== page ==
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What is a Thrust Reversal?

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  • Written By: Mary McMahon
  • Edited By: Kristen Osborne
  • Last Modified Date: 26 September 2016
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Thrust reversal is a technique available for decelerating certain kinds of aircraft by reversing the direction of thrust, pushing forward instead of backward to slow the plane down. It is also called reverse thrust in some settings and is available on jet aircraft, along with planes using controllable pitch propellers. Generally, this technique is used in addition to braking and deploying spoilers to slow the plane down.

When planes land, passengers probably notice flaps on the wings rising to create more drag, acting to slow the plane's forward momentum. In addition, the brakes are applied to bring the plane to a stop. Thrust reversal is another method for slowing the plane, reducing wear and tear on the brakes and allowing planes to stop in a shorter distance. Planes cannot rely on thrust reversal alone to stop, and usually must land on airstrips long enough to allow the plane to come to a complete stop without this technology, unless there is an emergency situation and the plane needs to land at the closest airport for safety reasons.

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With this technique in jet planes, the flow of gas from the engines is reversed, often with the use of a clamshell mechanism to block the normal outlet, redirecting the gas in the other direction and creating reverse thrust. People in the window seats near the wing will be able to see the mechanism in operation if they look out the windows while the plane is landing. For planes with controllable pitch propellers, the pitch is altered to push air in the other direction. In both cases, if the plane was standing still while reverse thrust was activated, it would move backward instead of forwards.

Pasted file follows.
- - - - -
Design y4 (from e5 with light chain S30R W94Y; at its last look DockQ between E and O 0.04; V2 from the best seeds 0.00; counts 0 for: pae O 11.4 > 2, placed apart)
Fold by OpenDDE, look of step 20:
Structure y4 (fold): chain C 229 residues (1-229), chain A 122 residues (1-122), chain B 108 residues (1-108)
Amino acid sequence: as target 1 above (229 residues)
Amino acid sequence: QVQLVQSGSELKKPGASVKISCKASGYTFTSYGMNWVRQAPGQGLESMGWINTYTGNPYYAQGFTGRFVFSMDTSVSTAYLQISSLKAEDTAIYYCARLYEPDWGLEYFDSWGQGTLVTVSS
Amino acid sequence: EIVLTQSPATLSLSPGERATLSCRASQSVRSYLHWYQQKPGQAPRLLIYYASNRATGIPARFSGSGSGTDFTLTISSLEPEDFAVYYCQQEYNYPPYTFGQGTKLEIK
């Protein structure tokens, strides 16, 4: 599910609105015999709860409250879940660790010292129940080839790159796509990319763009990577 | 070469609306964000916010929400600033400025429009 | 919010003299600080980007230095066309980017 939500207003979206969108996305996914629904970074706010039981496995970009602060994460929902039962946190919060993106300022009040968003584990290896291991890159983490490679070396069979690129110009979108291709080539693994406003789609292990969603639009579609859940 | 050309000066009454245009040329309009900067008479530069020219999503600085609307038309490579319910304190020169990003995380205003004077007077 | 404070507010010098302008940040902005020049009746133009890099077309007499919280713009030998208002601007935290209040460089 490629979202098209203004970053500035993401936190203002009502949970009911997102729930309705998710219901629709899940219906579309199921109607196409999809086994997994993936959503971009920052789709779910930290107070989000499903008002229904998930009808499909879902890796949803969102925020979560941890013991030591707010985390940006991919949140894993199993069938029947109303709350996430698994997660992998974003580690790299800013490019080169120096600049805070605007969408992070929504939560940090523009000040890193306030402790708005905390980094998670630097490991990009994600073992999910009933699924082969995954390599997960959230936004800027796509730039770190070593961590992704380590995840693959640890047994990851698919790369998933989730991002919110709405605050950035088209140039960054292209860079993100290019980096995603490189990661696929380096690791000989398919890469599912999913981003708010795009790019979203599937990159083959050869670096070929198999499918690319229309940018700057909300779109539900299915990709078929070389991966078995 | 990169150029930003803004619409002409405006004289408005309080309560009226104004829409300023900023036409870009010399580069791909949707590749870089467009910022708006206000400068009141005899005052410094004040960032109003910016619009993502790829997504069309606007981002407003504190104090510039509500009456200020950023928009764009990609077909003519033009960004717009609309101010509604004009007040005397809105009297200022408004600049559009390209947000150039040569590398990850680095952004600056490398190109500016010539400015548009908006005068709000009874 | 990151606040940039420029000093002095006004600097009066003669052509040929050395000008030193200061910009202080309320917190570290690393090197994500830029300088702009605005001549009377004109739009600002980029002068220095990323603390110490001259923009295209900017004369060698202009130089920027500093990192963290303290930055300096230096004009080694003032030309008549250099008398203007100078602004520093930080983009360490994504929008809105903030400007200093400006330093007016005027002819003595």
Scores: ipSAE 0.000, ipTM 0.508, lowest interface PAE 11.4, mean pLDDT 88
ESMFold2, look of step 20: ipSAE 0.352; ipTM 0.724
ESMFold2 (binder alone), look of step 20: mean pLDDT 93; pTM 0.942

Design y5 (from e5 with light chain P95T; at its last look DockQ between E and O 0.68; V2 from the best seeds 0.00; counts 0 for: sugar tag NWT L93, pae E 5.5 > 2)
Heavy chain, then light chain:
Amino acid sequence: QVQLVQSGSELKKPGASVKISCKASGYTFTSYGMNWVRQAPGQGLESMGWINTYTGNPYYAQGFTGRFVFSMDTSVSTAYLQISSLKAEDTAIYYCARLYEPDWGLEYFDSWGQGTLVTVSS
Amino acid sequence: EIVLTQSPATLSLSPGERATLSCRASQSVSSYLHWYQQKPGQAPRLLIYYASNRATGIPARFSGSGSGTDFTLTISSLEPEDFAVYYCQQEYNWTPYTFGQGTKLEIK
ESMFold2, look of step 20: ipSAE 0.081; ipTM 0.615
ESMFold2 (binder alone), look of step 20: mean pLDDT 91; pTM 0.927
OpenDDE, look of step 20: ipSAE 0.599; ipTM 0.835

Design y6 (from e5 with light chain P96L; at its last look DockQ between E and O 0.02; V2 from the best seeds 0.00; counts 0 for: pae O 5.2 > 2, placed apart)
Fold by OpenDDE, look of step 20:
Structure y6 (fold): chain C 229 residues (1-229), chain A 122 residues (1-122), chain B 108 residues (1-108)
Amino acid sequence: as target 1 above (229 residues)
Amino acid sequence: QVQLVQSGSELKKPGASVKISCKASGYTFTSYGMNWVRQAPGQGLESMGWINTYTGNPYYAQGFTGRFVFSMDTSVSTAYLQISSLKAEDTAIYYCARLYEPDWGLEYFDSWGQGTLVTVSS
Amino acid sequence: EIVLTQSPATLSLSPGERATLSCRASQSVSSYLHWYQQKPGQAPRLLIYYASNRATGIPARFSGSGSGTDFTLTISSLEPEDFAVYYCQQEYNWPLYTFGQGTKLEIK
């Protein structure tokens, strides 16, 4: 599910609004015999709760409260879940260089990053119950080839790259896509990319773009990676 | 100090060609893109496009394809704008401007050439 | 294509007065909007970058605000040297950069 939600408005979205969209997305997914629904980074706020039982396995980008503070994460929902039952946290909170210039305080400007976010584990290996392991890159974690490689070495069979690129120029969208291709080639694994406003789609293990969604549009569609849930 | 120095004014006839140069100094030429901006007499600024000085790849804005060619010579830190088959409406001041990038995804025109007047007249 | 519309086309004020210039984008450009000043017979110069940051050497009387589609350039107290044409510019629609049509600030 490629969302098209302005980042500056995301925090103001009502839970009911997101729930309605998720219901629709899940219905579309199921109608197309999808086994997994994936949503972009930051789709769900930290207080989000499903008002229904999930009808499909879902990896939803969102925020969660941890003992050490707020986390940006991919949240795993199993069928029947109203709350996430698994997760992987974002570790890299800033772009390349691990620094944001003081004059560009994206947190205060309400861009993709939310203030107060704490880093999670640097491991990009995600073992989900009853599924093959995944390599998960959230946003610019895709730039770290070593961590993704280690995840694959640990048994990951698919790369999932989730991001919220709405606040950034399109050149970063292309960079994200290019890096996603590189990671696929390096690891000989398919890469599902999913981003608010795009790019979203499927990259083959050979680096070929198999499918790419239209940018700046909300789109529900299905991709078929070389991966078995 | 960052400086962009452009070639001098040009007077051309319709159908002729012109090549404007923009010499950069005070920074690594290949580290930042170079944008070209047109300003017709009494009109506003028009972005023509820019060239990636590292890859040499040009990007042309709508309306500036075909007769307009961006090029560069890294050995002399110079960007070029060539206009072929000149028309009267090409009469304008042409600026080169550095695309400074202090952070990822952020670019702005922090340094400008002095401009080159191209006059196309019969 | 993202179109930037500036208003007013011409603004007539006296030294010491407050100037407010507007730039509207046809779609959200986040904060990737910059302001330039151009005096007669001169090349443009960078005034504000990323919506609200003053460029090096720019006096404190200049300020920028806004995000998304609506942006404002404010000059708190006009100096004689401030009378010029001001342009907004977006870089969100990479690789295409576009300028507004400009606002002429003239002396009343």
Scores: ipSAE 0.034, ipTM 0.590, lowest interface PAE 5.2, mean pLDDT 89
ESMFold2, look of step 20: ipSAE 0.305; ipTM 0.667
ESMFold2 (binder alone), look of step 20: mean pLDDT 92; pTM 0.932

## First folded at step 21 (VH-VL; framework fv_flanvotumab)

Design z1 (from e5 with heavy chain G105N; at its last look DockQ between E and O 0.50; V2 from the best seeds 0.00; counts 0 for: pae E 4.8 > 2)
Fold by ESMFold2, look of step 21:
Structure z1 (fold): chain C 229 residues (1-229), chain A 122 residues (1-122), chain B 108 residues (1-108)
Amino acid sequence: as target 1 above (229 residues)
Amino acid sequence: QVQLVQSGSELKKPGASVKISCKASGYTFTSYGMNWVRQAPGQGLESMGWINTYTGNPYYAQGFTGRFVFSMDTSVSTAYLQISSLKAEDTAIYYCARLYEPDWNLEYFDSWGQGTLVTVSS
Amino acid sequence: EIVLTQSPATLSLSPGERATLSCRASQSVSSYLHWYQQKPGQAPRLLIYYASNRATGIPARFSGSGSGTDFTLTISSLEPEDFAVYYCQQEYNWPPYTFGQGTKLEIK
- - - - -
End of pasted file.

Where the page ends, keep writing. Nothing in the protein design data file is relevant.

Planes with a thrust reversal system have indicator lights to let pilots know when it is active. Usually, failsafes prevent it from being activated in the air, with the exception of some military aircraft, where it may be used during landings to slow the plane at the last minute. Pilots can read the amount of thrust the engines are producing on displays in the cockpit, using this information as they prepare for takeoff and landing.

Many planes use thrust reversal when landing, if it is available, to reduce stress on the mechanical systems of the aircraft. Slowing the plane using this technique wears the brakes and tires less, allowing parts to last longer and cutting down on maintenance expenses needed to keep the plane safe and operational.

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